Workspaces are often designed with functionality as the primary objective; gender considerations are yet to be integrated into office design for a large number of organisations in Bangladesh. What follows is a set of extremely simple things that organisations can do to make the office a safe, women-friendly place.
Provide menstrual hygiene support
In this day and age, sanitary napkins in the office should be a norm and not a revolution. Sadly, the majority of workplaces in Bangladesh are yet to follow through on this principle. While smaller companies or start-ups may face cost constraints in procuring and maintaining vending machines, it is very much possible to maintain and replenish a stock of sanitary napkins in women’s washrooms without hurting the bottom line.
Create private resting spaces
Breakrooms at work are necessary and helpful, but they can hardly be called private. A woman experiencing cramps or a new mother who needs to pump may very well require a calm, separate space to rest a little before they can get back to work. In absence of enough privacy, they are forced to experience discomfort either because they cannot find a good place to be, or because of the self-consciousness that commonly arises from having many eyes on you in a space shared with many people.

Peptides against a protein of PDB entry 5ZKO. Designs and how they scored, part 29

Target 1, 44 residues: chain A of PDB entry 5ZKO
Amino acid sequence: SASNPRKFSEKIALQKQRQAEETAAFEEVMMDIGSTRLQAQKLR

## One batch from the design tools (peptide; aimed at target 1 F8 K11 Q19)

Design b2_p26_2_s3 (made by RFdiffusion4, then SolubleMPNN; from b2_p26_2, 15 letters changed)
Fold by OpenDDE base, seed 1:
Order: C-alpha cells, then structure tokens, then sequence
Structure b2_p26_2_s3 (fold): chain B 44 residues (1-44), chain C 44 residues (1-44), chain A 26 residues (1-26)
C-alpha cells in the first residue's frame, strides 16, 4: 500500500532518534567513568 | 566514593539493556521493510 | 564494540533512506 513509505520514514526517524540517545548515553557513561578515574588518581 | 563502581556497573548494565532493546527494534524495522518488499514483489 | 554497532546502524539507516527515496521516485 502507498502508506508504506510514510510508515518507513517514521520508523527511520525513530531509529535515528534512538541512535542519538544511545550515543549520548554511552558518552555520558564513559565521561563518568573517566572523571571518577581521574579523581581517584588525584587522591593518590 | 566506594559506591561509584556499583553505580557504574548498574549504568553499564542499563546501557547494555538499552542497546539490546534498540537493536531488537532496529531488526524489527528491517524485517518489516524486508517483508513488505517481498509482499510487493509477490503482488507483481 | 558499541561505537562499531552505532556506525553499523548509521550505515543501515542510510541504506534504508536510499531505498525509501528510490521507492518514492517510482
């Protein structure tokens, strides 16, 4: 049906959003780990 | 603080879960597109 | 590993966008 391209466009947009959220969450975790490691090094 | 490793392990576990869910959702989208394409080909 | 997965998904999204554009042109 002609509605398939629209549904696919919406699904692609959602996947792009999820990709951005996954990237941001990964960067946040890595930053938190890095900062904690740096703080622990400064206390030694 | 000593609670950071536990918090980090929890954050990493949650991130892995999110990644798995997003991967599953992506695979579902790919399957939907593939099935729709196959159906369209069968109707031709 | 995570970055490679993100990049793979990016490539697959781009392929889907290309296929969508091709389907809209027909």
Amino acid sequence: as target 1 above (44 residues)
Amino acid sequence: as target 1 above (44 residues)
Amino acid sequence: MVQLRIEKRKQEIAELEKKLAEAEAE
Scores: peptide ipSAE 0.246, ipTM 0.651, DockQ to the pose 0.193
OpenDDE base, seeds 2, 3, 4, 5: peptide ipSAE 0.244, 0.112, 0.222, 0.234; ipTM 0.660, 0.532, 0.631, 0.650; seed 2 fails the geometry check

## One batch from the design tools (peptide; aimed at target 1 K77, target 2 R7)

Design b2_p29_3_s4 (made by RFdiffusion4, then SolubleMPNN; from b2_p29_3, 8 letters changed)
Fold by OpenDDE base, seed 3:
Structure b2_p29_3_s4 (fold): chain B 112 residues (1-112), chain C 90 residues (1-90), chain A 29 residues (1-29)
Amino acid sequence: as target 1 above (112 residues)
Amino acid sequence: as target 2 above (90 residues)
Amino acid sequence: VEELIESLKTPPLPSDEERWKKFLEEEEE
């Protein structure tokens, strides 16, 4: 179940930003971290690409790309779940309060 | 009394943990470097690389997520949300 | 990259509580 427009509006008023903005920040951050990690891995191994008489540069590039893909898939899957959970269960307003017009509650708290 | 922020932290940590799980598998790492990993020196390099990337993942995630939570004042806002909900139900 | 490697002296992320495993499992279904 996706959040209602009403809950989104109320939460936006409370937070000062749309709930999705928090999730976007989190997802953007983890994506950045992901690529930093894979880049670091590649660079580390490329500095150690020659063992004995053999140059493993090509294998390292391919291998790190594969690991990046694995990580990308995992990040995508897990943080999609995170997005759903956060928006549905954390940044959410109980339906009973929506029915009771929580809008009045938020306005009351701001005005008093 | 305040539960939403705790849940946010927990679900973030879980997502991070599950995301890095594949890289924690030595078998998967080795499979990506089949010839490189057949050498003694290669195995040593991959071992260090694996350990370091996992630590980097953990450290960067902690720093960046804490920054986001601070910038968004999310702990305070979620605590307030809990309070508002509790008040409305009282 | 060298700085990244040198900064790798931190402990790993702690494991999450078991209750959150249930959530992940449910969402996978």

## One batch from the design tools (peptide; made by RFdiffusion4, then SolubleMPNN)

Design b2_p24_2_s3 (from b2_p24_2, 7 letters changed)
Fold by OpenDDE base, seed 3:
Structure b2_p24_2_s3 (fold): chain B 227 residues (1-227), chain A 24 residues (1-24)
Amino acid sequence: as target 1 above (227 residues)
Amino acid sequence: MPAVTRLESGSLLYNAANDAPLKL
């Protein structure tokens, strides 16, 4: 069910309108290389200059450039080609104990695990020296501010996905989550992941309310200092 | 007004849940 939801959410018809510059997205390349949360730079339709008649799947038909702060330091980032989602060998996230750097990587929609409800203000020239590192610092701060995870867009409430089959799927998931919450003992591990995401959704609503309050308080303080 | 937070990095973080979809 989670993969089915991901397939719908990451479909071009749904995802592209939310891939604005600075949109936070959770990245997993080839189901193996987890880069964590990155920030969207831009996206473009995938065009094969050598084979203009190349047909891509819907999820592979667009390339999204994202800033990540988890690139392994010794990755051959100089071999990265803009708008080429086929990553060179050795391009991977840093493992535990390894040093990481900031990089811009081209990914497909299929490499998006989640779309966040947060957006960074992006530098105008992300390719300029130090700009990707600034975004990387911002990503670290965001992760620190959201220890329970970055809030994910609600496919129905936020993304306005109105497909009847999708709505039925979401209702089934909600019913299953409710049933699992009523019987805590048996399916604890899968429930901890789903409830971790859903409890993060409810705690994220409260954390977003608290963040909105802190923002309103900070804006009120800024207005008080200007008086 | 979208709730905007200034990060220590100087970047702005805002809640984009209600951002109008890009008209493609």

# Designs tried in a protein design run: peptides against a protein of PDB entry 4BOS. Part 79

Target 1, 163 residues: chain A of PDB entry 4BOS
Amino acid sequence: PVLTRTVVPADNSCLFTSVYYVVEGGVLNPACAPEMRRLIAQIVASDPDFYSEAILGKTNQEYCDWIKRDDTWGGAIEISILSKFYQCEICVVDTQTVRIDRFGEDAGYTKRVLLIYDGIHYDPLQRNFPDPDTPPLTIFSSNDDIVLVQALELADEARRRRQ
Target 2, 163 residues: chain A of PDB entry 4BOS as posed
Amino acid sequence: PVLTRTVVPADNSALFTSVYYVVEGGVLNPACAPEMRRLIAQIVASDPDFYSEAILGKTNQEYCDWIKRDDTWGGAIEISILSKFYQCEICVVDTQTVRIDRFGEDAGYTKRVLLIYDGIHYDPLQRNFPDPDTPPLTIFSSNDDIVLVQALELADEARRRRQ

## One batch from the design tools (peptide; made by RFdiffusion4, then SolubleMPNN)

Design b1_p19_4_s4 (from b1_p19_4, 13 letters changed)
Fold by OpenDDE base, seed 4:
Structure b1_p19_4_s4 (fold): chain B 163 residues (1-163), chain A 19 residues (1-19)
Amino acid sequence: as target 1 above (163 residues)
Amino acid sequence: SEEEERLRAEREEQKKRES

Pay equal attention to female support staff
There are times when office spaces cater to the needs of some of their female team members but inadvertently forget the others. For example, many offices have gender-segregated washrooms for core team members, but a single, ill-maintained washroom shared between female and male support staff. The women in these roles deserve the same amount of attention to their basic needs as those in white-collar positions, and it is important that organisations do not overlook this simple tenet of equality.
Tasmiah is a BBA (Finance) graduate from IBA, Dhaka University. She is currently working in the development sector and studying for a master’s degree in economics at East West University. Reach her with your thoughts and questions at firstname.lastname@example.org.